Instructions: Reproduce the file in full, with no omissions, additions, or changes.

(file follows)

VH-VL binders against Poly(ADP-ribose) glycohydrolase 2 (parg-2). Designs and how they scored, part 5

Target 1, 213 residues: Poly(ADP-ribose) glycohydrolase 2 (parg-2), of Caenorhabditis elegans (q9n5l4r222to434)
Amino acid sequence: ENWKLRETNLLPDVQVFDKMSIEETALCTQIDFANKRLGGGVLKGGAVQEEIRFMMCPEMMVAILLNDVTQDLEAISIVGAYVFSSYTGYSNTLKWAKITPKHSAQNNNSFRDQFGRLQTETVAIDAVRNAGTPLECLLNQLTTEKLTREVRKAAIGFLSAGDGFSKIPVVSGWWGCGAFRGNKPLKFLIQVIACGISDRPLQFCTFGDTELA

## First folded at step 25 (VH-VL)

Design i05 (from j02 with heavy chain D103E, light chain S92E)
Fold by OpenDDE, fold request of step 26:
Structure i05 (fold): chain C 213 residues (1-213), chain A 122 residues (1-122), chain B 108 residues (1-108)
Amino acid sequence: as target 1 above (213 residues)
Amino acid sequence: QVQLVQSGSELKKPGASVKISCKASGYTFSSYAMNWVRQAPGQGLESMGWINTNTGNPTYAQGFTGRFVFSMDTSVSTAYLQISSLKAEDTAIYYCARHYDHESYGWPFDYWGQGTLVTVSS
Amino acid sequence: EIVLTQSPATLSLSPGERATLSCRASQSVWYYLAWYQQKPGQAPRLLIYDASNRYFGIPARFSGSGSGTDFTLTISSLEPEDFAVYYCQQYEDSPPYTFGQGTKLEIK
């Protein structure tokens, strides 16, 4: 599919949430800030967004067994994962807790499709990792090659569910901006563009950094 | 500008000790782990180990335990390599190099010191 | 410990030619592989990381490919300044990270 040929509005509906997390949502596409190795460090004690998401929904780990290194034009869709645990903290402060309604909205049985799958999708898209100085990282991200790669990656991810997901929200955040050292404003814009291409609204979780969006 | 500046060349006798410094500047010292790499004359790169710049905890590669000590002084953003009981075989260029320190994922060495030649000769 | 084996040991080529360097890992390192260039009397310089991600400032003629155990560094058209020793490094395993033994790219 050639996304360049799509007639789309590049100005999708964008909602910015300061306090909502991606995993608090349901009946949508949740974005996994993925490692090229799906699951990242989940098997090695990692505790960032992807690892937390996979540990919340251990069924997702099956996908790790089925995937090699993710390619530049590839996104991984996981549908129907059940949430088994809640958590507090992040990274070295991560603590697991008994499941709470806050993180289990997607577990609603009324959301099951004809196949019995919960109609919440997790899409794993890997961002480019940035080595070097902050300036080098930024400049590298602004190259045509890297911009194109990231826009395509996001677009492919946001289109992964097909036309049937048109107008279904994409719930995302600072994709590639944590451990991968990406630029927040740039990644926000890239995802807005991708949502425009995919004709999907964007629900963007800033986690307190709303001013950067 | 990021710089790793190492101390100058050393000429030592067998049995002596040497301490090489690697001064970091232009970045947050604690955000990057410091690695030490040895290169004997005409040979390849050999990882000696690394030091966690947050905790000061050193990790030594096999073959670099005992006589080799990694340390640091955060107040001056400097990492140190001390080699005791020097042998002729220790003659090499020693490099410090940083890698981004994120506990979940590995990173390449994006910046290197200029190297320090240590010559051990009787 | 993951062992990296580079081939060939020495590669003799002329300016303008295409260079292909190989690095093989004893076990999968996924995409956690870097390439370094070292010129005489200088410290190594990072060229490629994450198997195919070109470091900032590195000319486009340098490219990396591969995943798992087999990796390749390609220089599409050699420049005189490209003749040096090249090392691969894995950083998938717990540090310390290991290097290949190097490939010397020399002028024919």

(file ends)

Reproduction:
VH-VL binders against Poly(ADP-ribose) glycohydrolase 2 (parg-2). Designs and how they scored, part 5

Target 1, 213 residues: Poly(ADP-ribose) glycohydrolase 2 (parg-2), of Caenorhabditis elegans (q9n5l4r222to434)
Amino acid sequence: ENWKLRETNLLPDVQVFDKMSIEETALCTQIDFANKRLGGGVLKGGAVQEEIRFMMCPEMMVAILLNDVTQDLEAISIVGAYVFSSYTGYSNTLKWAKITPKHSAQNNNSFRDQFGRLQTETVAIDAVRNAGTPLECLLNQLTTEKLTREVRKAAIGFLSAGDGFSKIPVVSGWWGCGAFRGNKPLKFLIQVIACGISDRPLQFCTFGDTELA

## First folded at step 25 (VH-VL)

Design i05 (from j02 with heavy chain D103E, light chain S92E)
Fold by OpenDDE, fold request of step 26:
Structure i05 (fold): chain C 213 residues (1-213), chain A 122 residues (1-122), chain B 108 residues (1-108)
Amino acid sequence: as target 1 above (213 residues)
Amino acid sequence: QVQLVQSGSELKKPGASVKISCKASGYTFSSYAMNWVRQAPGQGLESMGWINTNTGNPTYAQGFTGRFVFSMDTSVSTAYLQISSLKAEDTAIYYCARHYDHESYGWPFDYWGQGTLVTVSS
Amino acid sequence: EIVLTQSPATLSLSPGERATLSCRASQSVWYYLAWYQQKPGQAPRLLIYDASNRYFGIPARFSGSGSGTDFTLTISSLEPEDFAVYYCQQYEDSPPYTFGQGTKLEIK
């Protein structure tokens, strides 16, 4: 599919949430800030967004067994994962807790499709990792090659569910901006563009950094 | 500008000790782990180990335990390599190099010191 | 410990030619592989990381490919300044990270 040929509005509906997390949502596409190795460090004690998401929904780990290194034009869709645990903290402060309604909205049985799958999708898209100085990282991200790669990656991810997901929200955040050292404003814009291409609204979780969006 | 500046060349006798410094500047010292790499004359790169710049905890590669000590002084953003009981075989260029320190994922060495030649000769 | 084996040991080529360097890992390192260039009397310089991600400032003629155990560094058209020793490094395993033994790219 050639996304360049799509007639789309590049100005999708964008909602910015300061306090909502991606995993608090349901009946949508949740974005996994993925490692090229799906699951990242989940098997090695990692505790960032992807690892937390996979540990919340251990069924997702099956996908790790089925995937090699993710390619530049590839996104991984996981549908129907059940949430088994809640958590507090992040990274070295991560603590697991008994499941709470806050993180289990997607577990609603009324959301099951004809196949019995919960109609919440997790899409794993890997961002480019940035080595070097902050300036080098930024400049590298602004190259045509890297911009194109990231826009395509996001677009492919946001289109992964097909036309049937048109107008279904994409719930995302600072994709590639944590451990991968990406630029927040740039990644926000890239995802807005991708949502425009995919004709999907964007629900963007800033986690307190709303001013950067 | 990021710089790793190492101390100058050393000429030592067998049995002596040497301490090489690697001064970091232009970045947050604690955000990057410091690695030490040895290169004997005409040979390849050999990882000696690394030091966690947050905790000061050193990790030594096999073959670099005992006589080799990694340390640091955060107040001056400097990492140190001390080699005791020097042998002729220790003659090499020693490099410090940083890698981004994120506990979940590995990173390449994006910046290197200029190297320090240590010559051990009787 | 993951062992990296580079081939060939020495590669003799002329300016303008295409260079292909190989690095093989004893076990999968996924995409956690870097390439370094070292010129005489200088410290190594990072060229490629994450198997195919070109470091900032590195000319486009340098490219990396591969995943798992087999990796390749390609220089599409050699420049005189490209003749040096090249090392691969894995950083998938717990540090310390290991290097290949190097490939010397020399002028024919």